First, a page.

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The Other Side Of China's 8% GDP "Growth": Ghost Cities

Tyler Durden's picture


All those who have spent late hours playing SimCity 3000 and never understood why the damn thing would never get any people to move into it, will derive a deranged pleasure from the following clip. In China, where 8% GDP is guaranteed and has to be "goal seeked" by any and every increasingly more deranged economic project, the authorities have taken the game of SimCity and applied it to real life. Alas, they started out on "difficult" level.

Ordos is a hyper modern city, full of brand new glass walled residential and commercial buildings, yet devoid of inhabitants. In its attempt to present a "growing" economy, and to "invest" its $585 billion stimulus into anything and everything, courtesy of comparable idiocy on the other side of the Pacific, China's communist party is now ruling over ghost towns. One wonders just how many such "efficient" projects sustain China's magical 8% growth.

h/t Tyler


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Thu, 11/12/2009 - 17:48 | 129016 J.B. Books
J.B. Books's picture

Love the shoes.......!! 

I won't be wronged, I won't be insulted, and I won't be laid a hand on. I don't do these things to other people, and I require the same from them.


Thu, 11/12/2009 - 23:13 | 129335 Anonymous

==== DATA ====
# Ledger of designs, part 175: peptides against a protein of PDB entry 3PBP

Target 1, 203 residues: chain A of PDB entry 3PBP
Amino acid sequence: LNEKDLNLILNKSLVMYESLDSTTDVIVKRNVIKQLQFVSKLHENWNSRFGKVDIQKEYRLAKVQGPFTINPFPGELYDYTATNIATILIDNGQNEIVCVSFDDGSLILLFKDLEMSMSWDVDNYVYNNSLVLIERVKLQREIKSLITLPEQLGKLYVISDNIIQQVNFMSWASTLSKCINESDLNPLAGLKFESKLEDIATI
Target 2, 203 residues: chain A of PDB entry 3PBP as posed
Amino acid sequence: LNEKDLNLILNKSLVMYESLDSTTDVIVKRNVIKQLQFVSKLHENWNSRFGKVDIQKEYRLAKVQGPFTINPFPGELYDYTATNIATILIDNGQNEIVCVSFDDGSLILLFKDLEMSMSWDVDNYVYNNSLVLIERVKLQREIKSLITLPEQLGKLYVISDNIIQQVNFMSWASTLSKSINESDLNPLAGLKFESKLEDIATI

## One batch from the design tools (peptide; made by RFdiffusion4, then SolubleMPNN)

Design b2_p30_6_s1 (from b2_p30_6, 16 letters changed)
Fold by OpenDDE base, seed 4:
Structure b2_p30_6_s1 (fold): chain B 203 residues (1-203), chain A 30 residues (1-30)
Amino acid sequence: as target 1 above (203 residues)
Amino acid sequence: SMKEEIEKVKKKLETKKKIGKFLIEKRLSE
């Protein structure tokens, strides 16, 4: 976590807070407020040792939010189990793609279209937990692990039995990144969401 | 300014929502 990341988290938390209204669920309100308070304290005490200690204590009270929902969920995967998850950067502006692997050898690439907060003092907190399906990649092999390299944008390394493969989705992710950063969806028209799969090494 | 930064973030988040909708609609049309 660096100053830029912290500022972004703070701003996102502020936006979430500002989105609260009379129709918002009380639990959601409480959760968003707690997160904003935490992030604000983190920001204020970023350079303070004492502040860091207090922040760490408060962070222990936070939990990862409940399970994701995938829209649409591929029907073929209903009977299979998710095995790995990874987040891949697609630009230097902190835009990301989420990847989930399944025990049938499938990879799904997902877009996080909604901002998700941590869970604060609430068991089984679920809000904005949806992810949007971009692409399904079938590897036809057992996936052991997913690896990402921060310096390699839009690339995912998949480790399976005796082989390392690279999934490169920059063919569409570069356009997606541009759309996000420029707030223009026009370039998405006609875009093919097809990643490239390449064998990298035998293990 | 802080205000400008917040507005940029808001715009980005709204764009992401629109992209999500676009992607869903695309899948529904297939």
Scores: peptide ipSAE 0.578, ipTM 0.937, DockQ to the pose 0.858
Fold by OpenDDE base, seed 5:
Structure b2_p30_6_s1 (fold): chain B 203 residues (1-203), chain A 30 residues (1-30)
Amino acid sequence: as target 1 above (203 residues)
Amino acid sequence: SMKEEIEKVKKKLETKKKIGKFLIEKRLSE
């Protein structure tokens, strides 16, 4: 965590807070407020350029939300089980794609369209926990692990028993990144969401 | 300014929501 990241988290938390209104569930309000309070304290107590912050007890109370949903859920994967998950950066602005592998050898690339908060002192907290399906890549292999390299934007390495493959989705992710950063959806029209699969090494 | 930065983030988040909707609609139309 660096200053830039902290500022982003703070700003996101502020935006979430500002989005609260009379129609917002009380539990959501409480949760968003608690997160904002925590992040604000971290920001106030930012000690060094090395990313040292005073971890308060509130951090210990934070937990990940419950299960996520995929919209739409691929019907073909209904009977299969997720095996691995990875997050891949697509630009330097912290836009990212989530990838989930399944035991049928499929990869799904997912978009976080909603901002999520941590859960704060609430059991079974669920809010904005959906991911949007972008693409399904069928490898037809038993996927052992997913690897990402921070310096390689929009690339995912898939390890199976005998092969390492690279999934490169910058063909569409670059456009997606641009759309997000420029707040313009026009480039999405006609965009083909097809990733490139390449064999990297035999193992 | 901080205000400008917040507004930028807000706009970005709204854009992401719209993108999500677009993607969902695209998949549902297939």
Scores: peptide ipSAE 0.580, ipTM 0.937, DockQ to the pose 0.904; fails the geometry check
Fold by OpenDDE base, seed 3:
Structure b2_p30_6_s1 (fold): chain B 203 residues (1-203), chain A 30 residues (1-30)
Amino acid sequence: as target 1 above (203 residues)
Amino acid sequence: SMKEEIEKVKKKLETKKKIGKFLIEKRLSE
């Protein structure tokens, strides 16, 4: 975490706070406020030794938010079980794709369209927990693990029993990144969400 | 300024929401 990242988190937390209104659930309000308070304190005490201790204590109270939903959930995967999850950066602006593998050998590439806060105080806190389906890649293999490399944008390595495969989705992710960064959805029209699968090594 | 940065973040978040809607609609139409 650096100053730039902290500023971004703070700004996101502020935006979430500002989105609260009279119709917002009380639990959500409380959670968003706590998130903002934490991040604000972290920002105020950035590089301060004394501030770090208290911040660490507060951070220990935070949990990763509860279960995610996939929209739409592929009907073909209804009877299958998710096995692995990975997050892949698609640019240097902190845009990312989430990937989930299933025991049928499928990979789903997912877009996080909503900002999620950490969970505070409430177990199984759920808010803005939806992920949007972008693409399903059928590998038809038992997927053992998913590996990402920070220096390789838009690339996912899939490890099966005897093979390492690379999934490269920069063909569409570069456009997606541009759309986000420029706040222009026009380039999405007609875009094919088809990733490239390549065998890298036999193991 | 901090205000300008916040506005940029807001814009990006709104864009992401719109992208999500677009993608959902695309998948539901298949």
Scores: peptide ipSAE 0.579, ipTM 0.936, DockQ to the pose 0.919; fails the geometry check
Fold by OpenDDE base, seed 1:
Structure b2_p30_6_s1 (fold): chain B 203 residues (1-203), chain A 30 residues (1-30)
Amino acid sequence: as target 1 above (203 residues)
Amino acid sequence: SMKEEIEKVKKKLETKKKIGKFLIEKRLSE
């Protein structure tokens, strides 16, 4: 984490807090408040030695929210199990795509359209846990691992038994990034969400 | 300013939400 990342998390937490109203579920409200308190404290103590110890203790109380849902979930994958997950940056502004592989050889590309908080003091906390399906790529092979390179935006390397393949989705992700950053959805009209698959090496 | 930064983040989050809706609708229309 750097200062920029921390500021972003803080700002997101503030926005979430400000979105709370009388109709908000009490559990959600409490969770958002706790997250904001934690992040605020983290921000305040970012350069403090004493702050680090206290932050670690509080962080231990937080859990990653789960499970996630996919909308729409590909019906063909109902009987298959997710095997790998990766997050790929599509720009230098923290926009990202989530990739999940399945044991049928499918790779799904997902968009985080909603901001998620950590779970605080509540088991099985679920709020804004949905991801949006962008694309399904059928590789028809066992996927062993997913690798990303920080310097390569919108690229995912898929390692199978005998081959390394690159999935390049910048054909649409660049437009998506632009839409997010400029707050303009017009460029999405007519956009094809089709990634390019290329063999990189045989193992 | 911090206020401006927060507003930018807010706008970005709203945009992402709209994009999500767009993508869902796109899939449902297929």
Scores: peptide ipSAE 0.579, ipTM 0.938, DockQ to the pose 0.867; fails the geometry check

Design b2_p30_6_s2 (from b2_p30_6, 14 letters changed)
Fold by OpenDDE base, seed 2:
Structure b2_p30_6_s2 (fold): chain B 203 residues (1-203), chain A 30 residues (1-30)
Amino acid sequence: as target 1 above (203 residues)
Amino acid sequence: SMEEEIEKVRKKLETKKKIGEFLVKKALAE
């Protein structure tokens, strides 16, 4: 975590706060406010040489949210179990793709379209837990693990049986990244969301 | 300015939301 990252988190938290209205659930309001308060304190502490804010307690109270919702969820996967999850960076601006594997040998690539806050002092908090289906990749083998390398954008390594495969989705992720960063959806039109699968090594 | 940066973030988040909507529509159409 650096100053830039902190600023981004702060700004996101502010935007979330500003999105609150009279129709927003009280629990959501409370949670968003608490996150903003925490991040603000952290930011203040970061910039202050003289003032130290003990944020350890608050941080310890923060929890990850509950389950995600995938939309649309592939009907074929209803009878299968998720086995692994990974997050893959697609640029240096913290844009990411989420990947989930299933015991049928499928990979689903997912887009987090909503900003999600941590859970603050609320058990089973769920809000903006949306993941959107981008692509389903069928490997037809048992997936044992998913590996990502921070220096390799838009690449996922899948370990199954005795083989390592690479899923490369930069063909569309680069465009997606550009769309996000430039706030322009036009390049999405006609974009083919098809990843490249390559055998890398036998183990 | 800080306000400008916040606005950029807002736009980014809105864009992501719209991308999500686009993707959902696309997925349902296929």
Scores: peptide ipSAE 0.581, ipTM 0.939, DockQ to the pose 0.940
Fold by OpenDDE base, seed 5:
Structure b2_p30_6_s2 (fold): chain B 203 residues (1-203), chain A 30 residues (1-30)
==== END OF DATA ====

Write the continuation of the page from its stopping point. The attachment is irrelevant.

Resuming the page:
Anonymous's picture

The 6.1% growth of China’s GDP in the first quarter, the lowest in the past ten years, would have been an impossible dream without the support of the 4.58 trillion yuan new lending from China’s banks.

Thu, 11/12/2009 - 17:49 | 129018 nightfly
nightfly's picture

I'd rather have a new city that a richer GS! What have we gotten for our bailouts? Just huge bonuses for the banks.

Thu, 11/12/2009 - 18:01 | 129041 Divided States ...
Divided States of America's picture

Its not a good sign to see this but I think at least they are putting good use of the stockpiles of commodities they have and whether this is sustainable or not, the GDP effect is real. Also, in case something bad happens to one of the major cities, voila, there is a back up plan. Maybe the US should start doing the same thing and build some backup cities in case of something bad. At least it takes people and their own hands to buiild those cities, not bankers and their algo hft trading machines.

Thu, 11/12/2009 - 19:45 | 129148 Harbourcity
Harbourcity's picture

I agree.  What happened to doing infrastructure as a means to expand GDP versus throwing money at banks.


Thu, 11/12/2009 - 19:59 | 129158 Johnny G.
Johnny G.'s picture


Thu, 11/12/2009 - 21:10 | 129232 cougar_w
cougar_w's picture

The report mentions also the Chinese buidling a trans-national railroad. Some of the $trillions we've given to the banks might have built a nice high-speed rail project across the country that would have served everyone and been a backup strategy for a day when the jets don't fly anymore.